beamjockey (beamjockey) wrote,
beamjockey
beamjockey

Higgins at Chicon 7: SETI, Cornog, Curiosity, Inner Space, and a Kaffeeklatsch

I will be doing programming at Chicon 7, the 70th Worldcon, next week.

The program schedule is subject to change, but here's the best information available. There have already been three changes in my items since the Pocket Program PDF went to press.

Ozma Plus 50: My Week Among the Searchers for Extraterrestrial Intelligence

Thursday Aug 30 9:00 pm
Columbus IJKL
Bill Higgins




The modern quest to seek evidence for extraterrestrial civilizations began half a century ago. Bill Higgins recounts his journey to a distant valley filled with radio telescopes where he met with scientists, writers, and artists in the birthplace of modern SETI.

Comment: Though the pocket program says this is in Crystal A, it's now been moved to Columbus IJKL. I will have to hustle back from Chicon's reception at the Adler Planetarium to give this talk. I've given it before, but not to a Worldcon. Expect more a personal account of the experience rather than a lecture on SETI 101.

Kaffeeklatsch: Bill Higgins

Friday Aug 31 1:30 pm [the Pocket Program says 1:00, but I am informed otherwise]
Kaffeeklatsche 3 [I believe this is the Columbian Room]

WSH Humorous Helpful & Odd

Comment: Sign up in advance at the Info Desk if you want to participate in this. A kaffeeklatsch is an opportunity for a limited number of people (I'm not sure whether it's 10 or 15) to meet with a writer, artist, scientist, etc. for a conversation. Also not sure whether the "kaffee" will be the kind we can drink or merely virtual. Whether there are ten people who want to converse with me in the middle of a Worldcon remains to be seen.

Heinlein`s Ambassador to the Atom: Robert A. Cornog, Physicist


Friday Aug 31 9:00 PM
Columbus EF
Bill Higgins



Photo: Lawrence Berkeley National Laboratory

Robert Cornog (1912-1998), an engineer and physicist, was a close friend of Robert A. Heinlein before Heinlein's literary career began. Cornog, as a cyclotron experimenter, Manhattan Project participant, and rocket engineer, gave Heinlein a window on advanced research, and sometimes served as Heinlein's sounding board for the science that went into his fiction. Their correspondence across decades reveals a shared delight in technology, a passion for science fiction, and an urgent concern to curb the threat of a nuclear arms race.

Comment: This is NOT Sunday morning, as given in the pocket program; it has been rescheduled. Based on my book chapter about the co-discoverer of helium-3. I really wanted to bring this to a Worldcon, one of the few places I expect to find people who care about the topic. The time slot means it will attract people who want to hear about research into history of science and SF at a time when parties are going on elsewhere in the building. But really, wouldn't those be the best sort of people to meet?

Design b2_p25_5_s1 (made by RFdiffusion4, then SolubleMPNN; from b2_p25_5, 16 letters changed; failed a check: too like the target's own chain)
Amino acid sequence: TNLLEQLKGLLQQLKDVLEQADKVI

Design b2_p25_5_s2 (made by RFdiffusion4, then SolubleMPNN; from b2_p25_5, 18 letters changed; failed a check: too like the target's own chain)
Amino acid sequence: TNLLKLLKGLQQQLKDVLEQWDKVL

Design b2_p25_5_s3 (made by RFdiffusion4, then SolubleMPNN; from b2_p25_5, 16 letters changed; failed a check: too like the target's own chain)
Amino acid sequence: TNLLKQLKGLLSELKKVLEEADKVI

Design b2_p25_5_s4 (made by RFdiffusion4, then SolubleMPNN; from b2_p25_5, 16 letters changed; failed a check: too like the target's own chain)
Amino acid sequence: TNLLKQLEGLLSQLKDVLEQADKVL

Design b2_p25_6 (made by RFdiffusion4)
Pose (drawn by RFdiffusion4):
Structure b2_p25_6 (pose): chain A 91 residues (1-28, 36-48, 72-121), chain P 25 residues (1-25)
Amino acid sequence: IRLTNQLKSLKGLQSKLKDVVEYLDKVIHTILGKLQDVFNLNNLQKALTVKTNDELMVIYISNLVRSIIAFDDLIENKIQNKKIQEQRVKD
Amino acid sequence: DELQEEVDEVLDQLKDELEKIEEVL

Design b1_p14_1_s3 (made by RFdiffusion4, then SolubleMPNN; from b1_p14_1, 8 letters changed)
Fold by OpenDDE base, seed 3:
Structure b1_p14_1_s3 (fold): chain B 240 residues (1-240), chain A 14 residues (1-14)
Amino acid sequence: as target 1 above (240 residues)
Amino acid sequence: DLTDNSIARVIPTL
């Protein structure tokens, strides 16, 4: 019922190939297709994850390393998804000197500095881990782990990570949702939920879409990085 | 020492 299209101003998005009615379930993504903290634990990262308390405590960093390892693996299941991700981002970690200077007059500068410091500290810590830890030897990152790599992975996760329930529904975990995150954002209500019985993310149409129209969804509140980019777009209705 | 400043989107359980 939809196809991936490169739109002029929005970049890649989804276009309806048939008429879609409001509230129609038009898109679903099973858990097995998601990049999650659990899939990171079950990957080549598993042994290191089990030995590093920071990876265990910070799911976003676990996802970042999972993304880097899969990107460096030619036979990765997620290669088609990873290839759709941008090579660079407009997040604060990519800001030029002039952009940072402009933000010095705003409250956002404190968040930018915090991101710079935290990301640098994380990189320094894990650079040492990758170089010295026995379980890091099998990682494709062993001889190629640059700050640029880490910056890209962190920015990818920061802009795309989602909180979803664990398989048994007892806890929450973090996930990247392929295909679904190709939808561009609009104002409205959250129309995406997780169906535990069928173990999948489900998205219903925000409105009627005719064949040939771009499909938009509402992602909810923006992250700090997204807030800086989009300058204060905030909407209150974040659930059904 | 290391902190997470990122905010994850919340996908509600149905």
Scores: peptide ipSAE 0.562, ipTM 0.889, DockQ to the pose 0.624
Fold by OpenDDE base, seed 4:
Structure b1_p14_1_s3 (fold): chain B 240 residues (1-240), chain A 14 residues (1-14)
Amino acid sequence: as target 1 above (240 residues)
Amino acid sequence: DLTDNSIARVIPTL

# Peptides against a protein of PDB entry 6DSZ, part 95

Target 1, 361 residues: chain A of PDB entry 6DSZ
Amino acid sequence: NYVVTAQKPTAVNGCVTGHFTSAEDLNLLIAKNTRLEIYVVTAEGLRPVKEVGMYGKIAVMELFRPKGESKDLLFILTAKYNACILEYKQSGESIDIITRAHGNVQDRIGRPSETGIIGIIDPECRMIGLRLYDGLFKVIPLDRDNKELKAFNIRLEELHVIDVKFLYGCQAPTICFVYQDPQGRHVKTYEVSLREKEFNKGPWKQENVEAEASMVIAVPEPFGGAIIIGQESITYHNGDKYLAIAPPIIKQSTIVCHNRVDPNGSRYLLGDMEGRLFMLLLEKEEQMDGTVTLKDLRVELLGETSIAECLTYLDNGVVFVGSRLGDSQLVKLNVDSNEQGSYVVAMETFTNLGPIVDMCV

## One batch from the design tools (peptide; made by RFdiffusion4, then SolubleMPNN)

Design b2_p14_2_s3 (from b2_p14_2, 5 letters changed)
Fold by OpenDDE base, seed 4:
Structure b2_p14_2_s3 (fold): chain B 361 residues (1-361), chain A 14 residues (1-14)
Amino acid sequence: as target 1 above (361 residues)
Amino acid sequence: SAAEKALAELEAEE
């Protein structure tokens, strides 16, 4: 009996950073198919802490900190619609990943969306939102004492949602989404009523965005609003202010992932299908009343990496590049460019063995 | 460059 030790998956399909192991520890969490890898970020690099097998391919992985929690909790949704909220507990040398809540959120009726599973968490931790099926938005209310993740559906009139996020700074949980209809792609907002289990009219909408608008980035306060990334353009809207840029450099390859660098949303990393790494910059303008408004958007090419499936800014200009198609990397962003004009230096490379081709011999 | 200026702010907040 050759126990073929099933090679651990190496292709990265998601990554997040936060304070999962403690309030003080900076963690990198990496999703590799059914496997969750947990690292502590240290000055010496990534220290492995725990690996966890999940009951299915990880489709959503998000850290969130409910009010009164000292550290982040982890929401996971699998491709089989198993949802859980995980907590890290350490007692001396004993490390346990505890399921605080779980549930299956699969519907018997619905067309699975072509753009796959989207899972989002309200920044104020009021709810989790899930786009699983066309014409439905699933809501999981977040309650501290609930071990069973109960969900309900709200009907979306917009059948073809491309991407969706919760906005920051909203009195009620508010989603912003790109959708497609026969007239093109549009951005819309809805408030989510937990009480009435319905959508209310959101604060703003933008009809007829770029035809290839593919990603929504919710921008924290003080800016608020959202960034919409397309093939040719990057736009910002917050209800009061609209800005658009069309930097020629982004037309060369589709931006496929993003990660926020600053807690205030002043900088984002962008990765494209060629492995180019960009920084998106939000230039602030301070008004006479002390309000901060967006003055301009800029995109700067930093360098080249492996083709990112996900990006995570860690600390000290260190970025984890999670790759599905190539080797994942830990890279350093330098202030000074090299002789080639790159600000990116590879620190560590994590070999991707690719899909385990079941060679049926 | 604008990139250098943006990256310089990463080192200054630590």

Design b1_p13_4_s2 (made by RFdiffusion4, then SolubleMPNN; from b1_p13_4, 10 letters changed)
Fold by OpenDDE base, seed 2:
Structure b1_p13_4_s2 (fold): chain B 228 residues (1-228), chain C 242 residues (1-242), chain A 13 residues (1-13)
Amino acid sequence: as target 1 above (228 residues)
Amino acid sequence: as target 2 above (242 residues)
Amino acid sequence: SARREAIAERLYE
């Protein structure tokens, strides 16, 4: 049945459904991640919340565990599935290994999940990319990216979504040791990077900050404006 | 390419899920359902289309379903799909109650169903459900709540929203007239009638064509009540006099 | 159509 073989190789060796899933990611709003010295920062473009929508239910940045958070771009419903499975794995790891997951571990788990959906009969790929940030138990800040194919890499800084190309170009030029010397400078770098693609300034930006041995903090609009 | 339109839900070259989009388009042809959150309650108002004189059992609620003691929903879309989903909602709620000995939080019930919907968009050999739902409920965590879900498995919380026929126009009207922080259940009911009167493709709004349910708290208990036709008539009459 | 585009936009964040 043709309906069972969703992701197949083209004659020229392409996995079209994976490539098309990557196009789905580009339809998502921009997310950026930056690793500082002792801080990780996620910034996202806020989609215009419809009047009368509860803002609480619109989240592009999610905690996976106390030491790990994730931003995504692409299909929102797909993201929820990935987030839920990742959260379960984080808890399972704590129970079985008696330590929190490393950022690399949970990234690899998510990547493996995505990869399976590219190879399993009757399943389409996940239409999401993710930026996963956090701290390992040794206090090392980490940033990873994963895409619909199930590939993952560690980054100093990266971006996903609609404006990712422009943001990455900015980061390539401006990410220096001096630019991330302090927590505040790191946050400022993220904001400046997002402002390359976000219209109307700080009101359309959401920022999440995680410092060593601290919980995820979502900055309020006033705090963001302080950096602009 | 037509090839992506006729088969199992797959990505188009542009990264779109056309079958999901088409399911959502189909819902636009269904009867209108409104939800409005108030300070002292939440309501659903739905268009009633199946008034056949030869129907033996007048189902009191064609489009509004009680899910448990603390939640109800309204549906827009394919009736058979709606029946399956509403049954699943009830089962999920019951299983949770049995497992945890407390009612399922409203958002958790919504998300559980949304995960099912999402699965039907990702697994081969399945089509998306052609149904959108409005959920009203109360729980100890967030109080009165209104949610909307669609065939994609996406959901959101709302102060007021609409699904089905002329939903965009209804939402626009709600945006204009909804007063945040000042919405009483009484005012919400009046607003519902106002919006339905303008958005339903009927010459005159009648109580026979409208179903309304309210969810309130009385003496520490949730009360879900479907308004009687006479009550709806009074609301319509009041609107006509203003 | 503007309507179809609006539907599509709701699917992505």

Curiosity: The Mars Science Laboratory

Saturday Sep 1 1:30 pm
Columbus KL
Bill Higgins, Brother Guy Consolmagno


The Mars Science Laboratory has the ambitious mission to study the climate, geology, and potential for life of Mars. Weeks after landing, what have we learned? What do we expect to find out in the coming months?


Comment: The more I learn about Curiosity, the more excited I am about this talk. It's a hot news topic. It's in a great time slot (Higgins's Law of Programming: "All program items want to occur on Saturday afternoon at 2.") I imagine it will attract a lot of fans. And I really enjoy giving presentations with Brother Guy.

Inner Space vs. Outer Space

Sunday Sep 2 3:00 pm
Crystal C
Bill Higgins, Edward M. Lerner, Kathryn Allan, Tad Daley




Are the stars, or even the solar system, in humanity's future? Recent progress in genetics, neuroscience, computing, and nanotechnology has far outstripped progress in space exploration or travel. The problems that press on people and society the most - health care, aging, mental health, energy supplies, a damaged environment - have more to do with managing our planet than venturing into space. Should science fiction spend more time on the topics of inner space than outer space?

Comment: Doesn't this sound interesting? I signed up for this to hear three other extremely smart people take on an intriguing cluster of topics.

That's the lineup, as it stands now. Due to a schedule conflict, I will NOT be a participant in "Human or Robot: Is Human Spaceflight Necessary?" on Sunday at 10:30 AM.

I'm hoping to see a lot of old friends at Worldcon, and to make a few new friends.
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